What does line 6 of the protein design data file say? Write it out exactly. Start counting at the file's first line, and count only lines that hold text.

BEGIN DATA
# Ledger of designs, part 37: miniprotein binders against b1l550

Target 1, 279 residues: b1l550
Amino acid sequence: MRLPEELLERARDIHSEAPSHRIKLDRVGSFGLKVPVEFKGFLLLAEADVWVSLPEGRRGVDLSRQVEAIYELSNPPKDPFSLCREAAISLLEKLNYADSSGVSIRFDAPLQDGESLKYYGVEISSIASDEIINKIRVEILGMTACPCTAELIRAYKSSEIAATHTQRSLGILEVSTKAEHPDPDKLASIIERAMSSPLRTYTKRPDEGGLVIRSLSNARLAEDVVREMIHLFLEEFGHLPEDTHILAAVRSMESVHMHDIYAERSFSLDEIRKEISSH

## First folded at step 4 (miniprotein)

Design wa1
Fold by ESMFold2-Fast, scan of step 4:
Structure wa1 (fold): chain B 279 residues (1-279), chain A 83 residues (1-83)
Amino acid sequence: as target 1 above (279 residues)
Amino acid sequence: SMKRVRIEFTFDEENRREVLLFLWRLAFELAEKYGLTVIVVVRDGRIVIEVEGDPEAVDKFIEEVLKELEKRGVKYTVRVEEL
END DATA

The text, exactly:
Fold by ESMFold2-Fast, scan of step 4: